Yes, basketball can take you around the world, but when we speak of traveling in basketball we are usually talking about the rule that many seem to have forgotten.
It’s one of the most basic rules of the game. Players learn it from the very beginning along with the game’s fundamentals. So, what is traveling in basketball?
Beginners sometimes simplify traveling to running with the ball without dribbling it. While that certainly is a form of traveling, it’s just one of many.
Meanwhile, the NBA definition in Section 13 of the league’s rulebook takes a simple concept and makes it difficult to understand. Eight different points, including a few sub-points, are made to explain a rule that is simply this:
Traveling in basketball occurs when a player in control of the basketball makes an illegal move with their feet.
But what constitutes an ‘illegal move’? To understand any type of illegal move with the basketball, we first must understand the pivot foot. It’s essential you understand this part to understand traveling.
The Pivot Foot
As young players learn the game and its basic fundamentals, they learn about the pivot foot.
The pivot foot is one that must remain in contact with the floor. It can be either the right or left foot, but a player with the basketball that is not dribbling and is stationary must have one foot in contact with the floor at all times. The player can move but only with the pivot foot anchored to the floor.
The establishment of the pivot foot is what helps to determine a traveling call. Understanding the pivot foot and how it works allows us to understand what makes up an illegal movement with the ball.
Common Illegal Moves
There are a number of movements with the basketball that will cause a referee to call traveling.
1. Lifting the pivot foot before ball passing or shooting
The most common is simply lifting the pivot foot once it has been established. A player moves the non-pivot foot and then moves the pivot foot before passing or shooting the basketball. This is traveling.
2. Lifting the pivot foot before releasing the ball to dribble
Sometimes, players will lift the pivot foot before they release the ball to begin dribbling. This is another illegal movement.
This is a fairly common form of traveling and it can be a difficult call for officials to make, as the move happens very quickly.
3. Jumping and coming back down before release
If a player controls the basketball and jumps – leaving the floor with both feet – and comes back down with the ball before shooting or passing, a traveling violation has occurred.
4. Taking more than two steps while moving
Traveling can also occur when a player receives the ball while moving. A player can catch the basketball on the run and take two steps before stopping, passing, or shooting. There are times when a player takes a third step. That is a traveling violation.
Other Illegal Movements and Traveling Situations
Other illegal movements include dragging or sliding of the pivot foot, falling to the floor without maintaining a pivot foot, and rolling off the floor with the basketball in hand. Each of these movements results in a called traveling violation.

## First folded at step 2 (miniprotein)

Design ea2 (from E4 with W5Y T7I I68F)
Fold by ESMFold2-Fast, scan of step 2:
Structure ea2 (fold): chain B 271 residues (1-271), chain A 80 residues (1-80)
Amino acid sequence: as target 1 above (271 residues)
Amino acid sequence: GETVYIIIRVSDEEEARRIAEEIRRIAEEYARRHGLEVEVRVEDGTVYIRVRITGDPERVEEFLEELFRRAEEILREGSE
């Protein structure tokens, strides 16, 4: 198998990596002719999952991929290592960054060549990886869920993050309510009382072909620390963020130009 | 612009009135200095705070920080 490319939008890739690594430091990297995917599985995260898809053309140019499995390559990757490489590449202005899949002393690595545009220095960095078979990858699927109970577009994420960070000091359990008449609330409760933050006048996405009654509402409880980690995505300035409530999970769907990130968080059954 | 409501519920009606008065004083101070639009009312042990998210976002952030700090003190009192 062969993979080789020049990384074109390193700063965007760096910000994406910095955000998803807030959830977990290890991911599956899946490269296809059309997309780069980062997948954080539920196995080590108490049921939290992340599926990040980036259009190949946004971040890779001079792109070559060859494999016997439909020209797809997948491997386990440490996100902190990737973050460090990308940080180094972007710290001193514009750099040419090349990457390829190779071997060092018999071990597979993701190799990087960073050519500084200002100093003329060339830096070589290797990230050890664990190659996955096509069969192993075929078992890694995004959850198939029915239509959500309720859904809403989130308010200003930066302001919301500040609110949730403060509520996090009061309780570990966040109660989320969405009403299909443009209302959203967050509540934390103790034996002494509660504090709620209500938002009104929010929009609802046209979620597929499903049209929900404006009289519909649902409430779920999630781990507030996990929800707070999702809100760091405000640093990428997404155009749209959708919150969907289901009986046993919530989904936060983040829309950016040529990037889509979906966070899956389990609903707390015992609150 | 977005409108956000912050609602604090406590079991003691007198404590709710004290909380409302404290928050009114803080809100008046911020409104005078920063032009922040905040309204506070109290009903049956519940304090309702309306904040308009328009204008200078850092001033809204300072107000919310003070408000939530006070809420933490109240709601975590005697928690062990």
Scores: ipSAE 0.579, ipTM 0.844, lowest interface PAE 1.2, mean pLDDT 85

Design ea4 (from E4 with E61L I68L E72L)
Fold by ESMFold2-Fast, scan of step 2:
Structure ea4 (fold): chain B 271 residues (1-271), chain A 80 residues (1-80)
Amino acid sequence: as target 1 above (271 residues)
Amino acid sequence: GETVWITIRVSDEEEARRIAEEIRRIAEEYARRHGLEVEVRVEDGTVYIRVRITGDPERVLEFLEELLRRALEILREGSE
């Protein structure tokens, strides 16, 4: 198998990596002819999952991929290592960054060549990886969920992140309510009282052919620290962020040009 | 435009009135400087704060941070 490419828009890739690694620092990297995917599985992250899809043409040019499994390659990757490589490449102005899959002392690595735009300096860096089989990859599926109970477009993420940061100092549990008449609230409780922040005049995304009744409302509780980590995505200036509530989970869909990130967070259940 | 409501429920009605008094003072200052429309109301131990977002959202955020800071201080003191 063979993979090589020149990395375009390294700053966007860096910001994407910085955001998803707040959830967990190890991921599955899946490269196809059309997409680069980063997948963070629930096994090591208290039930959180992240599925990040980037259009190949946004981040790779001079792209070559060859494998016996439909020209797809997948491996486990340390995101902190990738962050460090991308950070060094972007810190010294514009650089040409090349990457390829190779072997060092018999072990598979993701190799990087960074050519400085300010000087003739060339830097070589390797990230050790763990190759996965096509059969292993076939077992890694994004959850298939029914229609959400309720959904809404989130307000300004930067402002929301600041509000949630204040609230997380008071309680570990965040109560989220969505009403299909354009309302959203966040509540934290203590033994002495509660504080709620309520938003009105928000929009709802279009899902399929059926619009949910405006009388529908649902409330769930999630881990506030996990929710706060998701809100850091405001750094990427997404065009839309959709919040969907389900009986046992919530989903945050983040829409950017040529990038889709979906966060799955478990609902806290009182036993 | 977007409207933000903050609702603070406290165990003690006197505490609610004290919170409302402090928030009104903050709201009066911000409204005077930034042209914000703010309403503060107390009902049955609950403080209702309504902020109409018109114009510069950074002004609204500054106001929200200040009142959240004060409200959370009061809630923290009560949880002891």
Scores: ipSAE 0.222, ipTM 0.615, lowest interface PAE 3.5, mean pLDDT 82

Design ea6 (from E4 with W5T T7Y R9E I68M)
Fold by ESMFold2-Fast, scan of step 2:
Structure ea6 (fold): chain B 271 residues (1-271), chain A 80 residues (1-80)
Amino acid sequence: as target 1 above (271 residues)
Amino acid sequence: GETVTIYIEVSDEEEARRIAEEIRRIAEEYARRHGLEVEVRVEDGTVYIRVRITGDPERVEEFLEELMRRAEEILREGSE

In addition to the more common traveling situations we’ve just discussed, there are others that occur less often.
One already mentioned is a player that falls to the floor without maintaining a pivot foot or without dribbling. The same traveling call is made if a player on the floor stands up with possession of the ball without dribbling.
Other situations include the illegal step-back for a three-point shot and the rebound shuffle. A player receives a pass just in front of the three-point arc. The player lifts the non-pivot foot and then also moves the pivot foot to relocate behind the line. That is a travel. The same is true when a player grabs a rebound and then shuffles their feet or even falls down. If the player is not dribbling, a traveling violation has occurred.
Traveling and the NBA
As the game’s premier basketball league, the NBA is about one thing – making money. Games that are frequently interrupted by referee’s whistles for traveling violations are not what drive fans to buy tickets and watch games on television.
Watching an NBA game, fans will see multiple occurrences of what appear to be traveling violations. Most, if not all, will go by without a whistle. The league attempts to explain away these obvious violations of the rule with something called the “gather step.”
For those that watch NBA games, there are a number of shooters that utilize a step-back move to ensure they are shooting from behind the three-point line. If watching carefully, fans can see that indeed these shooters pick up their dribble and then move their non-pivot foot followed by their pivot foot. At all levels of the game, this is a traveling violation.
The NBA does not call it a travel. Instead, referees are to interpret that move as a “gather step” or the time between when a player ends his dribble and either drives to the basket or takes his shot.
Oftentimes, it happens so quickly that it’s hard to determine whether or not a player did travel. Whether they did or not, the NBA’s desire to keep the game moving – to keep its fans coming back for more – supersedes a traveling violation. Therefore, referees just don’t call it.